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Maxcy Gregg’s Sporting Journals, 1842-1858

Suzanne P. Johnson


South Carolinian Maxcy Gregg was a lawyer, a classically educated scholar with mastery of many languages, a politician, and a veteran of the Mexican-American War. He was later a volunteer soldier for South Carolina during the War for Southern Independence. Sadly, Gregg was mortally wounded at the Battle of Fredericksburg in 1862 at the age of 48.

His primary interest, however, was the natural world, especially birds, more than 50 varieties of which he must have identified. Gregg was a self-instructed genuine expert and avid investigator of birdlife and wild plants and he had an astronomical observatory built into his house.

His “sporting journals,” long neglected sources of antebellum Southern history, were meticulous and are meticulously edited by Suzanne Parfitt Johnson. Gregg’s recorded trips cover most of South Carolina, portions of neighboring States, and a sojourn in Mexico—mountains, rivers, Upcountry, Lowcountry. In addition to the wildlife and his hunting prowess or lack thereof, he describes topography, weather, and natural phenomenon (a comet, a hurricane, immense flights of passenger pigeons).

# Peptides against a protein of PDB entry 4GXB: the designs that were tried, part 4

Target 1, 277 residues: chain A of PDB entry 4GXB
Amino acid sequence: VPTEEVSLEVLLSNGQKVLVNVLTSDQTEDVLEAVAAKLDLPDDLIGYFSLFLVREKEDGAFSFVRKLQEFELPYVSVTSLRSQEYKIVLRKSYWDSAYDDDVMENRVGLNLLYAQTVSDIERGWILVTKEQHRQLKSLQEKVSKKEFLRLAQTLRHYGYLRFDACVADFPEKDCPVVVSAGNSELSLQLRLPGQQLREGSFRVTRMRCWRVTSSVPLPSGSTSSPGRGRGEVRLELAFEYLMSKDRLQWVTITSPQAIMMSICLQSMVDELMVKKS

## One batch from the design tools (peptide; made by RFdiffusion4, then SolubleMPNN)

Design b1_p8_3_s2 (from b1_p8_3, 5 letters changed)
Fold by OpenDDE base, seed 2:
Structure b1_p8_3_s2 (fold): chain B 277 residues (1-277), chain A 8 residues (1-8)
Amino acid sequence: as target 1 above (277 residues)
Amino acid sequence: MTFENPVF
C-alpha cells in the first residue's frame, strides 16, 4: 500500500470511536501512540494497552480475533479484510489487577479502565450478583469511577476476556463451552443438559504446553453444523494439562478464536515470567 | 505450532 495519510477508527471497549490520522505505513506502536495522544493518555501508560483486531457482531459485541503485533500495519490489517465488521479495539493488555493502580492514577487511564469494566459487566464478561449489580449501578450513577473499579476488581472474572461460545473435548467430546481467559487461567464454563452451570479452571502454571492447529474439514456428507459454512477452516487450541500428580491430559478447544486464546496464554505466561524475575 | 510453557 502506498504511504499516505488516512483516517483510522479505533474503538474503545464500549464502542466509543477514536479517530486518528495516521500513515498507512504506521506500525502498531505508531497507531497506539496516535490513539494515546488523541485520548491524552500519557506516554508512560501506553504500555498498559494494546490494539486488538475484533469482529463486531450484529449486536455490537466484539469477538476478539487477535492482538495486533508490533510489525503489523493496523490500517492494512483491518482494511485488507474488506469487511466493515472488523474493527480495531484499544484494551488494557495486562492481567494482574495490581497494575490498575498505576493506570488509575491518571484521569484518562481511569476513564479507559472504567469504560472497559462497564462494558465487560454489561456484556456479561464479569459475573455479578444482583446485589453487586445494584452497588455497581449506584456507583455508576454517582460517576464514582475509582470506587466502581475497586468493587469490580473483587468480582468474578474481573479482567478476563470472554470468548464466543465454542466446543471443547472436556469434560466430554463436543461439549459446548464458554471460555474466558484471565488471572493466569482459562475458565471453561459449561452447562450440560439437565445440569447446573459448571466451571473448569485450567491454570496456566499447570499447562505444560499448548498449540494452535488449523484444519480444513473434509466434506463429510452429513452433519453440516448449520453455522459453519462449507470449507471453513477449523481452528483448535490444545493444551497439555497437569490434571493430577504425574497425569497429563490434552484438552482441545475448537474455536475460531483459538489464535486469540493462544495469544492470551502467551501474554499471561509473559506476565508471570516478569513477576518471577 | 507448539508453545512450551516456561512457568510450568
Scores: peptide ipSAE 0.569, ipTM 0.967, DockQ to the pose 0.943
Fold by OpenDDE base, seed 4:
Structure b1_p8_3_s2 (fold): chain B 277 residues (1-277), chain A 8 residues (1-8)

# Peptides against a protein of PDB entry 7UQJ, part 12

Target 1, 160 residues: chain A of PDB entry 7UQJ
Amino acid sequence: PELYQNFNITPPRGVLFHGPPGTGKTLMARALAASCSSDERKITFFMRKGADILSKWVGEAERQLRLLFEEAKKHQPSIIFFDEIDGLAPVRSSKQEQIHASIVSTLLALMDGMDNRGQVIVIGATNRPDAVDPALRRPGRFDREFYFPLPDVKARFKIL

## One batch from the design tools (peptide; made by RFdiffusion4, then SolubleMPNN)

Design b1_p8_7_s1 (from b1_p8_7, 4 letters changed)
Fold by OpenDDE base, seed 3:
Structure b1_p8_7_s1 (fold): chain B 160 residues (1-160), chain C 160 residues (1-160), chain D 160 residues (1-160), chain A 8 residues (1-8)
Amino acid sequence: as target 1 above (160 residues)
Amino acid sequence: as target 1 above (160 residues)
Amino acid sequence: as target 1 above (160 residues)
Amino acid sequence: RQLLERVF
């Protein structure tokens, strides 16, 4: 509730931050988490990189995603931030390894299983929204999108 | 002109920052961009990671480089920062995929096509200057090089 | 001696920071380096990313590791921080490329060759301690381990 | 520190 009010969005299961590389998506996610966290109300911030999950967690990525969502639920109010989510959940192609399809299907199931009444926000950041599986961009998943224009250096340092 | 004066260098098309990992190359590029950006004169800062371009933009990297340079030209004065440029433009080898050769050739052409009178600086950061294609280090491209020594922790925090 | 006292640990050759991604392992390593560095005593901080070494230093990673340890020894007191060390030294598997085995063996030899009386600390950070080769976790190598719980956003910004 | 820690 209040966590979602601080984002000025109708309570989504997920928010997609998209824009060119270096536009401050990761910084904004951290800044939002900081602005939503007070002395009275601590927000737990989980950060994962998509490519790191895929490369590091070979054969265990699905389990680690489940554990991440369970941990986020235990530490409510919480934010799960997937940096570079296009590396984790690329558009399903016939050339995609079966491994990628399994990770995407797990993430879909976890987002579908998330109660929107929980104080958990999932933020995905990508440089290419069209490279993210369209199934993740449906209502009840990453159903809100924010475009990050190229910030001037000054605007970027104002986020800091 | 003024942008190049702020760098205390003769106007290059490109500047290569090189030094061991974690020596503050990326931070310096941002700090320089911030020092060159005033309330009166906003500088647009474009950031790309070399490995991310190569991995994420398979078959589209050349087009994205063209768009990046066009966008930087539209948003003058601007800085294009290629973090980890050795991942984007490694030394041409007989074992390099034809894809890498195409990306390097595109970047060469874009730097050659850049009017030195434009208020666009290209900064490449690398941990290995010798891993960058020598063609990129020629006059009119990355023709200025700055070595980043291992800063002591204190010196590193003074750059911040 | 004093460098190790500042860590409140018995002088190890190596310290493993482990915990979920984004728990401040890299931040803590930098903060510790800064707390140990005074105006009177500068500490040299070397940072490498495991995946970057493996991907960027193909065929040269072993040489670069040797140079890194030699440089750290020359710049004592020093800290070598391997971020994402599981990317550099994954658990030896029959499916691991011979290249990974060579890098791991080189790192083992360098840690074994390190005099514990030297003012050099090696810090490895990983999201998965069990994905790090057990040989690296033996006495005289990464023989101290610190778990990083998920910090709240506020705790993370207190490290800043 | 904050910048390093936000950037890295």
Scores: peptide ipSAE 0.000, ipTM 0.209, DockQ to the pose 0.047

The record also provides insight into city, country, and wilderness life. His hunting companions play a prominent part—dogs, horses, and men. Here is a realistic and unusual sample of antebellum Southern life as it was lived day by day.

The hardbound edition of this book was published in October 2019 and can be found at Amazon, Barnes & Noble, and even Walmart with the original dust jacket cover.

SKU N/A Category Tag

Paperback ISBN: 978-1-947660-89-2

Hardback ISBN: 978-1-947660-25-0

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